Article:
Charles Schwab vs Vanguard vs Fidelity

2019 comparison of Vanguard, Schwab, and Fidelity Investments. Compare fees, IRA/ROTH, mutual funds/trading costs, account services. Which broker is better?


Vanguard, Schwab, and Fidelity Investments are three U.S. brokerage firms widely used for a variety of investment products and services. Let's run them through their paces and determine which broker is the best value.

Fidelity, Schwab, and Vanguard Pricing

Broker Fees Stock/ETF
Mutual Fund
Annual IRA
Fidelity $4.95 $49.95 $4.95 + $0.65 per contract $0 $0
Charles Schwab $4.95 $76 ($0 to sell) $4.95 + $0.65 per contract $0 $0
Vanguard $7-$20 $8-$35 $20 + $1.00 per contract $20* see
Firstrade $0 $0 $0 $0 $0


Broker Review Cost Investment Products Trading Tools Customer Service Research Overall Rating
Charles Schwab

Fees and Account Minimums

Schwab clients pay $4.95 for stock and ETF trades, Fidelity also charges $4.95, and Vanguard's charge varies between $0 and $20 (depends on account balance; $0 commission is for $10 million balances). Traders with less than $50,000 in Vanguard funds are charged $7 for the first 25 trades and $20 for all subsequent trades.

At Fidelity and Schwab, derivative traders pay an additional $0.65 per contract for options. Vanguard customers pay $1 per contract on top of a base charge of $20, $7.00, or $1.00. The base charge is determined by account size. Investors with less than $50,000 in Vanguard mutual funds and ETF's pay the $20 base charge.

Using a live rep at Fidelity or Schwab to make a trade is $29.95, and at Vanguard the commission varies based on account size. The charge ranges between $25 and $0, and will always be lower than Schwab and Fidelity.

Accounts at all three firms come with no inactivity or maintenance fees (at Vanguard, clients with under $50,000 on deposit in Vanguard assets must sign up for electronic delivery of account documents).

Schwab has an opening deposit requirement of $1,000. This minimum can be waived by opening a Schwab bank account along with the investing account. Vanguard has no initial deposit requirement, while Fidelity requires an opening deposit of at least $2,500.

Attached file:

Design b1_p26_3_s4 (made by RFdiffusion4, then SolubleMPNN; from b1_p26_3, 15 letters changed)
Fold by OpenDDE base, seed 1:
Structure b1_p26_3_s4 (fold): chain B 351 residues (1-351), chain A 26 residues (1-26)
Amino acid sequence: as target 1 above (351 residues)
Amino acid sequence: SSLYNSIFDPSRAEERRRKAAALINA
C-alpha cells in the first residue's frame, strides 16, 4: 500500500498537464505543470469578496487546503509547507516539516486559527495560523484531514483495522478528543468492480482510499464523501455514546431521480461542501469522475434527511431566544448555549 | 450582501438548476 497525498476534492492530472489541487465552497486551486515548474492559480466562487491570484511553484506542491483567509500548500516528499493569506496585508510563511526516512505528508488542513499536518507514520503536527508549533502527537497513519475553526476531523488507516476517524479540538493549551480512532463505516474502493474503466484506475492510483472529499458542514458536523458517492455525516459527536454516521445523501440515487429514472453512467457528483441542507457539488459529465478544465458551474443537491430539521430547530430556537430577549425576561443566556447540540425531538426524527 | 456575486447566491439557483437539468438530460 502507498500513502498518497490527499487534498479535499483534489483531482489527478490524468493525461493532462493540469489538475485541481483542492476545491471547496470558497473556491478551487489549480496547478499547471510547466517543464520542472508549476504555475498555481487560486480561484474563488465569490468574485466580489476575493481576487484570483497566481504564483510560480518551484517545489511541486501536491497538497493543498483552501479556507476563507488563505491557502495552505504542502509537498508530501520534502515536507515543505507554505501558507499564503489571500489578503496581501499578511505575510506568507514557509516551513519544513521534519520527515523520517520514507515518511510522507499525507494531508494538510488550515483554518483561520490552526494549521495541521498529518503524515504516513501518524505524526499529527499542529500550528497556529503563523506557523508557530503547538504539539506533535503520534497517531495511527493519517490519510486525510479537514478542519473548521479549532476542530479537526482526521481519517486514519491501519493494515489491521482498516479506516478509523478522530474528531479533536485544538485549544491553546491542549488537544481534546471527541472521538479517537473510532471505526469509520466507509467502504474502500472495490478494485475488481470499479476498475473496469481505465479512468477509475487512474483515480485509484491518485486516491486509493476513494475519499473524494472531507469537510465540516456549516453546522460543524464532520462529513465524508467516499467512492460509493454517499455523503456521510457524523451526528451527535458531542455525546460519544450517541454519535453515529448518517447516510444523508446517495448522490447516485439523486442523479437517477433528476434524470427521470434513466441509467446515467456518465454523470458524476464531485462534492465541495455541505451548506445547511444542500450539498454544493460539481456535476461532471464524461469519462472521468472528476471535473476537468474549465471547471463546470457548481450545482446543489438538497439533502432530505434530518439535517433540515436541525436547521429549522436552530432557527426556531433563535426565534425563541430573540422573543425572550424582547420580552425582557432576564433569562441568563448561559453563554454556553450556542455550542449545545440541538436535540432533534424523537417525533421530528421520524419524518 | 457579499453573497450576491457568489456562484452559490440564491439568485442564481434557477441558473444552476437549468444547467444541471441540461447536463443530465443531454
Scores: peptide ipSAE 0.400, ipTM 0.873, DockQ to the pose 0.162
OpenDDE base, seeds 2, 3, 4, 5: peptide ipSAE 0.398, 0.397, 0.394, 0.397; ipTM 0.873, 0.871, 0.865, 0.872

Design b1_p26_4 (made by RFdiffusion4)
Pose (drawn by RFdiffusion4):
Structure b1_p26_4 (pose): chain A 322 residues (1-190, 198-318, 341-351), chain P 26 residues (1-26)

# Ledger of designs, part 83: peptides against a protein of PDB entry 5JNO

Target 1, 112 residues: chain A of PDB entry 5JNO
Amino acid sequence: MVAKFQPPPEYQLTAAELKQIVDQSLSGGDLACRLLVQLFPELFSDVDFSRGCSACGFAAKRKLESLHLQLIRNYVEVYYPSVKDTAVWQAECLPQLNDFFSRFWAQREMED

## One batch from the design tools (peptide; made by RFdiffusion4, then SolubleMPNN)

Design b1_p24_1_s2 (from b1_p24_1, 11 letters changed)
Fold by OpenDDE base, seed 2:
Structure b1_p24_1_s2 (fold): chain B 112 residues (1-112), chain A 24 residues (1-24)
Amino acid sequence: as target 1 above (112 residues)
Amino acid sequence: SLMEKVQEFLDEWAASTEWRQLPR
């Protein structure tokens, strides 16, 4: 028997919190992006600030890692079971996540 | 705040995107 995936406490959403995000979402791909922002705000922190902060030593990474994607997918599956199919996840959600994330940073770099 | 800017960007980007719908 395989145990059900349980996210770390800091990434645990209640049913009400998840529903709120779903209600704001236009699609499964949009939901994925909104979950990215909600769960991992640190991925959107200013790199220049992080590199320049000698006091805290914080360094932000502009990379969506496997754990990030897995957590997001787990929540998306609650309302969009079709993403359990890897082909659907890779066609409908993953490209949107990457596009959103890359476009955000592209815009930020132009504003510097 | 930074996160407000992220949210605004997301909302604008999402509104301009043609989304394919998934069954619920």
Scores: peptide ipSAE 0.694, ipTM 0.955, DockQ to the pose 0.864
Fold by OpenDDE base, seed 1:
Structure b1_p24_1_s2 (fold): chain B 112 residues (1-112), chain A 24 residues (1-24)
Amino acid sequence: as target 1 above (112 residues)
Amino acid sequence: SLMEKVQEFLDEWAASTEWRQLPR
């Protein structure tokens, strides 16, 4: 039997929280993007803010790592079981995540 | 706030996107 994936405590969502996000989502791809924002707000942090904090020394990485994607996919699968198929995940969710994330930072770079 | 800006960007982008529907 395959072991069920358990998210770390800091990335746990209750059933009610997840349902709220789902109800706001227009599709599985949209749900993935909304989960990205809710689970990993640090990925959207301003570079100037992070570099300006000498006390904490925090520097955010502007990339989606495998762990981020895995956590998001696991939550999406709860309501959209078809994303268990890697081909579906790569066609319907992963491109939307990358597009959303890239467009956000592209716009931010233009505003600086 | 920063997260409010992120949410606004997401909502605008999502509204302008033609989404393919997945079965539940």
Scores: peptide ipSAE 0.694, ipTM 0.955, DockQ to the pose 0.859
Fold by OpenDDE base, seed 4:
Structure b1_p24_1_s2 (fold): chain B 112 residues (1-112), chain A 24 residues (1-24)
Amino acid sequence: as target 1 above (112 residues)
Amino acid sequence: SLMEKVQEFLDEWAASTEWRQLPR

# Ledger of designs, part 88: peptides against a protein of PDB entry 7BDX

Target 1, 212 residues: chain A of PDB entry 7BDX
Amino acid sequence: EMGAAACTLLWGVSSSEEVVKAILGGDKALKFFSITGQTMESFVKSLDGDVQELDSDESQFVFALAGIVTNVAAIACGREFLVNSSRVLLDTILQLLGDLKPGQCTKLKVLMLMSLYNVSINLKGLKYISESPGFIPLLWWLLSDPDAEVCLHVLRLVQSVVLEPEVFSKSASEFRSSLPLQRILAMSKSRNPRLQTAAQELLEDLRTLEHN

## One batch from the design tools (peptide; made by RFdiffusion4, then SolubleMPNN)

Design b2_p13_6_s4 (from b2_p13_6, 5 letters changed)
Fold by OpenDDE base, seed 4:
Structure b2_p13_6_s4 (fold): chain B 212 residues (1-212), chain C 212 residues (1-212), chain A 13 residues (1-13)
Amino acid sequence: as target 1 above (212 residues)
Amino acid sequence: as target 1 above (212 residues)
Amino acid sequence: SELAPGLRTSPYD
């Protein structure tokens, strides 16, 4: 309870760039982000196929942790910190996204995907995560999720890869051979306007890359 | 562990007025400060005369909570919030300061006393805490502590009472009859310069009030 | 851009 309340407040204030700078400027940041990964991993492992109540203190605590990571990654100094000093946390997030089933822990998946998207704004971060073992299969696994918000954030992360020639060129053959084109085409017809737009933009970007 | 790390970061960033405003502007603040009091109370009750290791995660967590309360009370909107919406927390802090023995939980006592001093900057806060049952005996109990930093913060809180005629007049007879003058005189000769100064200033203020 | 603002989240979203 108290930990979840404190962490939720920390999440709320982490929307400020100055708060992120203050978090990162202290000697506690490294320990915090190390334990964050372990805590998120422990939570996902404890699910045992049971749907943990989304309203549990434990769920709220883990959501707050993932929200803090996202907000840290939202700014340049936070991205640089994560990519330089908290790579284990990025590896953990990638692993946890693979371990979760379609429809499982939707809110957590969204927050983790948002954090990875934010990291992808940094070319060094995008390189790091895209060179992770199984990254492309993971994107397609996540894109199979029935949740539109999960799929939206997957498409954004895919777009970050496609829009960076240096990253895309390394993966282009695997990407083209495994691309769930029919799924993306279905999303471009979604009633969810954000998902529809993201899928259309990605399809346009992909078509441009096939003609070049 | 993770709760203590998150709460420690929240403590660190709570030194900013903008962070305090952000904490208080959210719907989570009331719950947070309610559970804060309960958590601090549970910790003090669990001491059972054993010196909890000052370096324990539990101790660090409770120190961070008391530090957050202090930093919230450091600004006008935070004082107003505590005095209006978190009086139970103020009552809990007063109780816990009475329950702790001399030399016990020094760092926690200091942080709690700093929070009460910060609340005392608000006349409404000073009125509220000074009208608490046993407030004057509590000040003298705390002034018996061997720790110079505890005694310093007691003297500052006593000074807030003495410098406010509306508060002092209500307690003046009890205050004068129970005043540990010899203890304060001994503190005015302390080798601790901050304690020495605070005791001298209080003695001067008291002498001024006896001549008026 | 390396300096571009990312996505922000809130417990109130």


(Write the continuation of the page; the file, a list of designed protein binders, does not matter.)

Fidelity and Schwab win the category due to their flat fee of $4.95.

Mutual Funds and ETF's

Over 5,000 mutual funds are available for trade at Schwab. More than 3,500 of these are OneSource products, which are no-load and no-transaction-fee. Transaction fee mutual funds are a somewhat steep $76 on the buy side, although they are free to sell.

Vanguard clients can trade over 16,000 mutual funds, some of which have no transaction fee and no load. Transaction fee mutual funds are $35 in a standard account (under $50,000 invested in Vanguard funds). The charge decreases to either $20 or $8 for accounts with larger balances. The fee is applicable to buys, sells, and exchanges.

Fidelity offers traders more than 10,000 mutual funds. Less than a thousand of these come with no transaction fee and no load. Transaction fee funds cost $49.95 to buy and they are free to sell.

Schwab has more than 200 ETF's without trading fees, Fidelity offers 84, while Vanguard has 55.

Due to its large number of commission-free funds, Schwab wins here.

Research and Education

Schwab clients have access to independent stock reports from several providers at no charge. The broker offers videos and other educational material on its website.

Fidelity offers third-party reports at no cost from several researchers. The broker has videos, articles, and webinars on a variety of financial topics.

Vanguard provides equity reports from just two analysts. They are free of charge. The website has fewer instructional videos compared to Schwab and Fidelity.

Fidelity and Schwab tie here.

Compare Vanguard Schwab Fidelity